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17 Compete in Compton for 3 Positions on School Board

October 25, 1987|TERRY SPENCER | Times Staff Writer

COMPTON — Control of the long-suffering Compton Unified School District and possibly the job of Supt. Ted D. Kimbrough will be at stake when 17 candidates battle for three board of trustee seats in the Nov. 3 election.

The candidates are led by two incumbents--Mary B. Henry, 60, and Bernice Woods, 63. And their challengers include a former school board member who is a convicted felon, two other candidates who face criminal charges, and a dozen other contenders with varying degrees of political experience.

The election comes only months after the district--third-largest in Los Angeles County--suffered millions of dollars in losses from a bitter strike by teachers over low pay and poor working conditions. And Kimbrough's performance as chief executive remains a major issue, as it has been in every Compton school election since 1982, when he took the job and began a series of administrative reforms.

In recent years, Kimbrough's job has hung by a thread: Henry and three other trustees support him while Woods and two others want him fired. But that one-vote margin became even more precarious when supporter Lynn Dymally, daughter of Rep. Mervyn Dymally (D-Compton) decided not to seek a second term on the board.

For the Record
Los Angeles Times Sunday November 1, 1987 Home Edition Long Beach Part 9 Page 2 Column 1 Zones Desk 5 inches; 150 words Type of Material: Correction
A story in the Long Beach section of The Times on Oct. 25 noted that Compton Unified School District board candidate Saul E. Lankster had been convicted of a felony related to selling phony diplomas at a driver-training school he operated. The story further stated that state law prohibits anyone convicted of a felony from holding public office unless there has been a pardon from the governor. That information came from a spokeswoman for the county registrar-recorder's office.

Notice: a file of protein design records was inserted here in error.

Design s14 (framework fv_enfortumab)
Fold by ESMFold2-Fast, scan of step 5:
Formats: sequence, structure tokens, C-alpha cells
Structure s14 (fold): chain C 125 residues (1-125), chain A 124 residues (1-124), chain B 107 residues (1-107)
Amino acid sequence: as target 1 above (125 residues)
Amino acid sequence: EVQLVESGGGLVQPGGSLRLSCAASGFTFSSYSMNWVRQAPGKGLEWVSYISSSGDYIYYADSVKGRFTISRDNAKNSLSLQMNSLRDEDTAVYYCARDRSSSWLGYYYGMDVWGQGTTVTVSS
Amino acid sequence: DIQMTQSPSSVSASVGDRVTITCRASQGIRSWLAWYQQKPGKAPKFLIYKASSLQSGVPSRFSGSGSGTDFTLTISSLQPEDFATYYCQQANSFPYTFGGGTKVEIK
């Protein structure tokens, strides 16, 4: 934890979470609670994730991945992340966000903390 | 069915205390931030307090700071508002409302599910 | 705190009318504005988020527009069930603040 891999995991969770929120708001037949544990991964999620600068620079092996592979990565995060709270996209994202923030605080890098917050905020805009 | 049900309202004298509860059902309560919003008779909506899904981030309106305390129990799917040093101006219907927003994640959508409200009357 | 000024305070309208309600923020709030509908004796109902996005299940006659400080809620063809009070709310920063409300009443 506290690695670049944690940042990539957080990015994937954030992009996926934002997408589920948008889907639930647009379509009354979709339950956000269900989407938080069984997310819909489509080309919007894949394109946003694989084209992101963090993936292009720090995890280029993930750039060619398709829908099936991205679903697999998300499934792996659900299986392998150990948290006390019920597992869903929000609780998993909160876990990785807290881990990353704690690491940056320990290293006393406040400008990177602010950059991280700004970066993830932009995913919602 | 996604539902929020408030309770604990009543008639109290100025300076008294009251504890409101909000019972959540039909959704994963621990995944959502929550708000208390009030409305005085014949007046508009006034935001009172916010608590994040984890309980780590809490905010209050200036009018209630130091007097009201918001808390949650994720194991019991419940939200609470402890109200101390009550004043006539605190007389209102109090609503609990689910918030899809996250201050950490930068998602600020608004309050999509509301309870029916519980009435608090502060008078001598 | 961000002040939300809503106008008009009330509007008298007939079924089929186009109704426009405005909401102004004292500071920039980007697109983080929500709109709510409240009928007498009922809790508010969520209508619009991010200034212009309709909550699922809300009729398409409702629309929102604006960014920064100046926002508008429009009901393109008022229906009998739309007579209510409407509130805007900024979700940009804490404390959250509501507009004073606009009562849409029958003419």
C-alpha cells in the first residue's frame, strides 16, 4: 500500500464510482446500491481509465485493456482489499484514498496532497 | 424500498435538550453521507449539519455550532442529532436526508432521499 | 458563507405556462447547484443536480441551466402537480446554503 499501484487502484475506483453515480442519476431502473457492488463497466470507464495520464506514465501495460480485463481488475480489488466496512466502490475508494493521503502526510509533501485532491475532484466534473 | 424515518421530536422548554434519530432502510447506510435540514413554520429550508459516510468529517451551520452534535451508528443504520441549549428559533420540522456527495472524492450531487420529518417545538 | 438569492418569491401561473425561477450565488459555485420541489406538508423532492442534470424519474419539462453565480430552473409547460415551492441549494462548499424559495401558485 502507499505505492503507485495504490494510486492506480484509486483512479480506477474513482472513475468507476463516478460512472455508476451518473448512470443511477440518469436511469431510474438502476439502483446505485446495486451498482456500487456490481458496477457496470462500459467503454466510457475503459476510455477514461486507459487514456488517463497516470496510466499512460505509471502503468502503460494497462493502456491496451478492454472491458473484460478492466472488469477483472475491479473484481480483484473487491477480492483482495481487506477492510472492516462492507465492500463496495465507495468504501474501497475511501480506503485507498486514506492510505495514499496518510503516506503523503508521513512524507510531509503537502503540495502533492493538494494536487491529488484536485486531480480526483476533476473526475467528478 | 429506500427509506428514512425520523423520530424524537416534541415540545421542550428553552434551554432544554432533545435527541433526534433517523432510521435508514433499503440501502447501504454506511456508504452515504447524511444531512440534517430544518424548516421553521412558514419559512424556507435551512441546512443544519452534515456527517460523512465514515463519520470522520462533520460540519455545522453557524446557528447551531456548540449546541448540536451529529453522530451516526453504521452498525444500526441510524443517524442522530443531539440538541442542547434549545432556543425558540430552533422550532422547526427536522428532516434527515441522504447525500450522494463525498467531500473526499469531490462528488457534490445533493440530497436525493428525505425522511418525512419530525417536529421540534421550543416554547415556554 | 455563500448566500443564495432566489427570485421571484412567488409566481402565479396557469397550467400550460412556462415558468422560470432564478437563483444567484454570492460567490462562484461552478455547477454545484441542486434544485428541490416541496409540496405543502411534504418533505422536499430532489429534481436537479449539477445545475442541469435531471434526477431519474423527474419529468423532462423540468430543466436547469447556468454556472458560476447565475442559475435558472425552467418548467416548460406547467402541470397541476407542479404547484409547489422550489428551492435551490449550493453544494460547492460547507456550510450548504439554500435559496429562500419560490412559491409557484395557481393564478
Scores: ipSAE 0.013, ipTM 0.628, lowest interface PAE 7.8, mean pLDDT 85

However, Registrar-Recorder Charles Weissburd said last week that the law is not that clear and it would be up to a court to determine whether Lankster, if elected, could serve. To be eligible to hold public office, a person must sign a statement that he or she is not "currently imprisoned or on parole for the conviction of a felony." Lankster received probation. Lankster has obtained an opinion from attorney Gus T. Poole of Gardena that there is nothing in the law that would disqualify him from "being elected to and serving as a member or officer of any school board in the State of California."

Nine Candidates Appeared

Of the nine candidates who appeared last week at a forum co-sponsored by the PTA and an organization of school administrators, only Henry said she would continue to support the superintendent if she wins a second four-year term.

With Woods not present, Henry also suggested--without naming names--that voters take a close look at any candidate who shows a "flagrant disregard for the administrators of this district (exhibited) by those persons who dared not show up this evening."